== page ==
Our Vision for Writing
We know that learning to write effectively for a range of purposes and audiences is an essential tool for not only children’s time in school, but beyond that too. Our writing curriculum aims to give children a toolkit of skills, knowledge and understanding which they can confidently draw upon to a range of different types of writing across the curriculum. By providing our children with interesting hooks or stimuluses to write, we strive to not only give children the skills they need to write well, but to help a love of writing flourish. We aim to teach our writing curriculum succinctly, planning writing opportunities that allow us to teach children the grammatical aspects they need whilst ensuring that we give them opportunities to apply it. We encourage children to be confident writers who are able to unlock their futures through their written words.
Implementation of the Writing curriculum
Daily phonics and spelling practice is key to developing independent writers who use their knowledge of graphemes to write (and then read) their work. When children have mastered ‘Twinkl Phonics’, we use Jane Considine’s ‘The Spelling Book’ program to help structure our teaching. ‘The Spelling Book’ program is activity based which puts children in the driving seat of their learning. Through carefully planned investigations, children discover the spelling rules for themselves, alongside our teaching. It is the hope that this impact will be more lasting. Further support is given to children in spelling through the use of precision teaching and the use of the ‘Squeebles’ app.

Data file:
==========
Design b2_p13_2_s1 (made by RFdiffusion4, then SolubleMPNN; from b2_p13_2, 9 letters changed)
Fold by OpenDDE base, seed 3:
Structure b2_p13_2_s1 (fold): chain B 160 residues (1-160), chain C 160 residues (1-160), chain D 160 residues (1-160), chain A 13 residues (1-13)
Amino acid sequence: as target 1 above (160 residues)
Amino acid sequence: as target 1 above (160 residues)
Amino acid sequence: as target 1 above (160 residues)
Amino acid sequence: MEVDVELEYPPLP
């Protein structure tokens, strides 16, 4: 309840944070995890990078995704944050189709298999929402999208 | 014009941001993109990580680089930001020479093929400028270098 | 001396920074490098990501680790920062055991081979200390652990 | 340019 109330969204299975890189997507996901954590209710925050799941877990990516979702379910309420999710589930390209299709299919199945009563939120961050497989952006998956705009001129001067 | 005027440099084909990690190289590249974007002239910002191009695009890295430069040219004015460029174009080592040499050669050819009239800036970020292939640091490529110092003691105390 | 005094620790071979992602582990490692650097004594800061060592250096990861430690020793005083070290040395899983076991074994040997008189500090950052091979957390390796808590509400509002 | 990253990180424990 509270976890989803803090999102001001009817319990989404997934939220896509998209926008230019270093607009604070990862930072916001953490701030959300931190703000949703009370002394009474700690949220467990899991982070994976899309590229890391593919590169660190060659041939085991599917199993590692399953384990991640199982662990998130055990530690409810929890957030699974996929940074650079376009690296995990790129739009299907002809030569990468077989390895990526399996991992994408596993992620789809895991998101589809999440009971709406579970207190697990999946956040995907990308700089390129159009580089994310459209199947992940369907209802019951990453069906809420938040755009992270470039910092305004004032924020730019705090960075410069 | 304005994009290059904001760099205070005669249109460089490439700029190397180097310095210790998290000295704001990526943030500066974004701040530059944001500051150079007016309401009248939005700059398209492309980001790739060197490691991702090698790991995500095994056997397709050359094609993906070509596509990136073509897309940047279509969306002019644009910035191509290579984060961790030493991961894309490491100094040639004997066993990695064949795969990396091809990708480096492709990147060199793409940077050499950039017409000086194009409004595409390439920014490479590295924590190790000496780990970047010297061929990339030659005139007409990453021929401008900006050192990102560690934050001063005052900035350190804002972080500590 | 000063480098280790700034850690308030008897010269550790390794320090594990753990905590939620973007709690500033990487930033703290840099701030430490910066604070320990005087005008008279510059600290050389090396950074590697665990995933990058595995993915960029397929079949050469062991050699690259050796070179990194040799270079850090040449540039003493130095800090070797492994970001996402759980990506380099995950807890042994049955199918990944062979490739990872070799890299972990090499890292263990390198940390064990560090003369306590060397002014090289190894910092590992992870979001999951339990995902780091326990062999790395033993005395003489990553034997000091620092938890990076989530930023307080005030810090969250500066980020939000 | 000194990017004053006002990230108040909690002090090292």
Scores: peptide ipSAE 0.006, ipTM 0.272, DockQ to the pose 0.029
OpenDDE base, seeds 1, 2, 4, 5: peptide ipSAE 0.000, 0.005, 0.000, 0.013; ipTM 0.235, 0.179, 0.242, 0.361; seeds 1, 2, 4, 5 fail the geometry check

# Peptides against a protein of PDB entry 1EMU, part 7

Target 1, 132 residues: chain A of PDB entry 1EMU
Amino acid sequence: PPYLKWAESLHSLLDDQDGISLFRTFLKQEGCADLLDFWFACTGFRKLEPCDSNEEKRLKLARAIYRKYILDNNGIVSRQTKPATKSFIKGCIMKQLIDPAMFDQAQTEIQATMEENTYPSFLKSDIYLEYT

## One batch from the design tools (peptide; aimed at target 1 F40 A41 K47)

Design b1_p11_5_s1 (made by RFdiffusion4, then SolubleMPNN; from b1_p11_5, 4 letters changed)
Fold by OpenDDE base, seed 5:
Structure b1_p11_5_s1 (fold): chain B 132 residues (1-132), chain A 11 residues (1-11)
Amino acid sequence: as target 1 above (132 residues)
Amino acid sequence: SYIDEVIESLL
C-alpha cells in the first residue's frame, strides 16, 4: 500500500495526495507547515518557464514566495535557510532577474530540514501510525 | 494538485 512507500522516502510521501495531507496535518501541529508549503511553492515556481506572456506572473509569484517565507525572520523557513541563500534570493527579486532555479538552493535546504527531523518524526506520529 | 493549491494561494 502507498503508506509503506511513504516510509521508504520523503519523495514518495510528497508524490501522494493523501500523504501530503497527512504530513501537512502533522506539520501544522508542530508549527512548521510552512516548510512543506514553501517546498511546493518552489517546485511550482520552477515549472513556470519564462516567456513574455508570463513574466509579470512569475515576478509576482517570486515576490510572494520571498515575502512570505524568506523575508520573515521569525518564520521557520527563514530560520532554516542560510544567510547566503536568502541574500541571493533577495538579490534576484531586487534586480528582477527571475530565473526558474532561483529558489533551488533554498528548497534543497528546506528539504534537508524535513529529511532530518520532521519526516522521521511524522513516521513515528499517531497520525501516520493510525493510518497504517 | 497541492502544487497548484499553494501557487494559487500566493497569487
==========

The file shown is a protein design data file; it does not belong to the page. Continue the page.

Within the framework of the National Curriculum, writing is taught covering a range of genres and with connections across the curriculum. Though we do not subscribe to any writing scheme with exclusivity, all classes across the school use units from an approach founded upon Jane Considine’s ‘The Write Stuff’. Children are exposed to high-quality texts which they read, identifying the features which make the writing successful. We analyse vocabulary choice, sentence types, uses of punctuation, the layout and how cohesion is achieved. Wherever possible, grammar and punctuation is taught within the context of the text type, but discrete lessons are also given. We model the writing genre with children, thinking aloud so that the process is made explicit. Children are then encouraged, using a variety of scaffolding techniques for support, to write independently, orally rehearsing sentences as they go. Editing and proof-reading is modelled and peer-reviews are helpful so that improvements can be made with growing independence.
Throughout the school, we are working hard on expanding the children’s vocabulary. In addition to the work in our English lessons, each class shares a word of the week with the children. Furthermore, teachers share this word with parents on Seesaw to illustrate to them the level of vocabulary that is aspired to in school. In KS2, daily vocabulary sessions are taught where we employ a range of activities to introduce children to new vocabulary and at the same time try to embed it so they use it in their work.
You can find the expectations (from the National Curriculum) that children in each year group should be working towards and achieving by clicking on the year group number below: